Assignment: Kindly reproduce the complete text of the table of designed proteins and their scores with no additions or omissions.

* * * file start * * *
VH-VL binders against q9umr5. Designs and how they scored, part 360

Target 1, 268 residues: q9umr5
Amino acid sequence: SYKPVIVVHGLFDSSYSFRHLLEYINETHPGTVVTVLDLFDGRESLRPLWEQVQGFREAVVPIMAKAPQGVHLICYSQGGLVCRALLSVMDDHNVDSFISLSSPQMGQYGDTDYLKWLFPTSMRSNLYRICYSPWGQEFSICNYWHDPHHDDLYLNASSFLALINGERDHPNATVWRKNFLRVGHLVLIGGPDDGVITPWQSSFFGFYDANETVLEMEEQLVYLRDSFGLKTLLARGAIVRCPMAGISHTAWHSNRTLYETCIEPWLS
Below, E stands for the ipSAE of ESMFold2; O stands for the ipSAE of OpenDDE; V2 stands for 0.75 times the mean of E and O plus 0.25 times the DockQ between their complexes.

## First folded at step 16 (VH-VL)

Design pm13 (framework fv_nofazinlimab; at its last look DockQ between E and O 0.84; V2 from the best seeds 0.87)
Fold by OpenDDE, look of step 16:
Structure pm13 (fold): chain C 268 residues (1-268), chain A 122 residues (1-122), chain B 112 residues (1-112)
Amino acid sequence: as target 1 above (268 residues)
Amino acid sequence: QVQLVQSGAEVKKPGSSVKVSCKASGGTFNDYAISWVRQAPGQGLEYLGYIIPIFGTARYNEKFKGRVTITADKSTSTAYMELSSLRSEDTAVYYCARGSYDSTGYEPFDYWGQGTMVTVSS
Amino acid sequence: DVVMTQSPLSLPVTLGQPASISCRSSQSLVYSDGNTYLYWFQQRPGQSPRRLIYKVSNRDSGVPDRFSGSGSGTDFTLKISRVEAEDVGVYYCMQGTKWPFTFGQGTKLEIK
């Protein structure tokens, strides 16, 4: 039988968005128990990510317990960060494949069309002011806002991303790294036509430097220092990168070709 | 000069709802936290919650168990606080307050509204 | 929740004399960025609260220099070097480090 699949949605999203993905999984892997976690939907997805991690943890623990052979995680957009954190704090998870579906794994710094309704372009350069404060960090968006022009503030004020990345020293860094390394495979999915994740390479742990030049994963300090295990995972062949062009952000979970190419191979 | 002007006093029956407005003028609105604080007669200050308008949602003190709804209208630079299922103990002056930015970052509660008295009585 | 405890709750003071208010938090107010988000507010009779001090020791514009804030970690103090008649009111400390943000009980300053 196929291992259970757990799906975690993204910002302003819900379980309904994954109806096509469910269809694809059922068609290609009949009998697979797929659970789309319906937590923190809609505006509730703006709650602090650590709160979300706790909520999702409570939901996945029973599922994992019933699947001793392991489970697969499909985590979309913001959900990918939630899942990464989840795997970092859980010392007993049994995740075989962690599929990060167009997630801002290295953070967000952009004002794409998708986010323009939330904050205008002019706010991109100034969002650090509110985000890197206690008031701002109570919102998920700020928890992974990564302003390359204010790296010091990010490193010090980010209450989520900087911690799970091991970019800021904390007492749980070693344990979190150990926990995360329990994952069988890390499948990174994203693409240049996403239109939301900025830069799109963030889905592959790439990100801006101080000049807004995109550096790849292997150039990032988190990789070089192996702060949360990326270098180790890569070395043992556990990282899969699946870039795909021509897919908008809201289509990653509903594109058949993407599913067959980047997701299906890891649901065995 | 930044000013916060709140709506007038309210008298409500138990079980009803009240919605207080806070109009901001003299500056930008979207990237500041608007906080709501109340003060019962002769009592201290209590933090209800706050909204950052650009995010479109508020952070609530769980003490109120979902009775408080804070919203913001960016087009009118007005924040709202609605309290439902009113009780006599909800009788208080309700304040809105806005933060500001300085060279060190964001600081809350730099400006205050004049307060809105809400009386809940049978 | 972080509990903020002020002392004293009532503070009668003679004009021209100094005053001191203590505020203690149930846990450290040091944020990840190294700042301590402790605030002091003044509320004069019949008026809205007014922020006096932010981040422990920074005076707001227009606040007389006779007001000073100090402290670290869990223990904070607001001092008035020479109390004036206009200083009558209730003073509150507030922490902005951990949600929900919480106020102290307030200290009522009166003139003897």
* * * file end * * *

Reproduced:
VH-VL binders against q9umr5. Designs and how they scored, part 360

Target 1, 268 residues: q9umr5
Amino acid sequence: SYKPVIVVHGLFDSSYSFRHLLEYINETHPGTVVTVLDLFDGRESLRPLWEQVQGFREAVVPIMAKAPQGVHLICYSQGGLVCRALLSVMDDHNVDSFISLSSPQMGQYGDTDYLKWLFPTSMRSNLYRICYSPWGQEFSICNYWHDPHHDDLYLNASSFLALINGERDHPNATVWRKNFLRVGHLVLIGGPDDGVITPWQSSFFGFYDANETVLEMEEQLVYLRDSFGLKTLLARGAIVRCPMAGISHTAWHSNRTLYETCIEPWLS
Below, E stands for the ipSAE of ESMFold2; O stands for the ipSAE of OpenDDE; V2 stands for 0.75 times the mean of E and O plus 0.25 times the DockQ between their complexes.

## First folded at step 16 (VH-VL)

Design pm13 (framework fv_nofazinlimab; at its last look DockQ between E and O 0.84; V2 from the best seeds 0.87)
Fold by OpenDDE, look of step 16:
Structure pm13 (fold): chain C 268 residues (1-268), chain A 122 residues (1-122), chain B 112 residues (1-112)
Amino acid sequence: as target 1 above (268 residues)
Amino acid sequence: QVQLVQSGAEVKKPGSSVKVSCKASGGTFNDYAISWVRQAPGQGLEYLGYIIPIFGTARYNEKFKGRVTITADKSTSTAYMELSSLRSEDTAVYYCARGSYDSTGYEPFDYWGQGTMVTVSS
Amino acid sequence: DVVMTQSPLSLPVTLGQPASISCRSSQSLVYSDGNTYLYWFQQRPGQSPRRLIYKVSNRDSGVPDRFSGSGSGTDFTLKISRVEAEDVGVYYCMQGTKWPFTFGQGTKLEIK
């Protein structure tokens, strides 16, 4: 039988968005128990990510317990960060494949069309002011806002991303790294036509430097220092990168070709 | 000069709802936290919650168990606080307050509204 | 929740004399960025609260220099070097480090 699949949605999203993905999984892997976690939907997805991690943890623990052979995680957009954190704090998870579906794994710094309704372009350069404060960090968006022009503030004020990345020293860094390394495979999915994740390479742990030049994963300090295990995972062949062009952000979970190419191979 | 002007006093029956407005003028609105604080007669200050308008949602003190709804209208630079299922103990002056930015970052509660008295009585 | 405890709750003071208010938090107010988000507010009779001090020791514009804030970690103090008649009111400390943000009980300053 196929291992259970757990799906975690993204910002302003819900379980309904994954109806096509469910269809694809059922068609290609009949009998697979797929659970789309319906937590923190809609505006509730703006709650602090650590709160979300706790909520999702409570939901996945029973599922994992019933699947001793392991489970697969499909985590979309913001959900990918939630899942990464989840795997970092859980010392007993049994995740075989962690599929990060167009997630801002290295953070967000952009004002794409998708986010323009939330904050205008002019706010991109100034969002650090509110985000890197206690008031701002109570919102998920700020928890992974990564302003390359204010790296010091990010490193010090980010209450989520900087911690799970091991970019800021904390007492749980070693344990979190150990926990995360329990994952069988890390499948990174994203693409240049996403239109939301900025830069799109963030889905592959790439990100801006101080000049807004995109550096790849292997150039990032988190990789070089192996702060949360990326270098180790890569070395043992556990990282899969699946870039795909021509897919908008809201289509990653509903594109058949993407599913067959980047997701299906890891649901065995 | 930044000013916060709140709506007038309210008298409500138990079980009803009240919605207080806070109009901001003299500056930008979207990237500041608007906080709501109340003060019962002769009592201290209590933090209800706050909204950052650009995010479109508020952070609530769980003490109120979902009775408080804070919203913001960016087009009118007005924040709202609605309290439902009113009780006599909800009788208080309700304040809105806005933060500001300085060279060190964001600081809350730099400006205050004049307060809105809400009386809940049978 | 972080509990903020002020002392004293009532503070009668003679004009021209100094005053001191203590505020203690149930846990450290040091944020990840190294700042301590402790605030002091003044509320004069019949008026809205007014922020006096932010981040422990920074005076707001227009606040007389006779007001000073100090402290670290869990223990904070607001001092008035020479109390004036206009200083009558209730003073509150507030922490902005951990949600929900919480106020102290307030200290009522009166003139003897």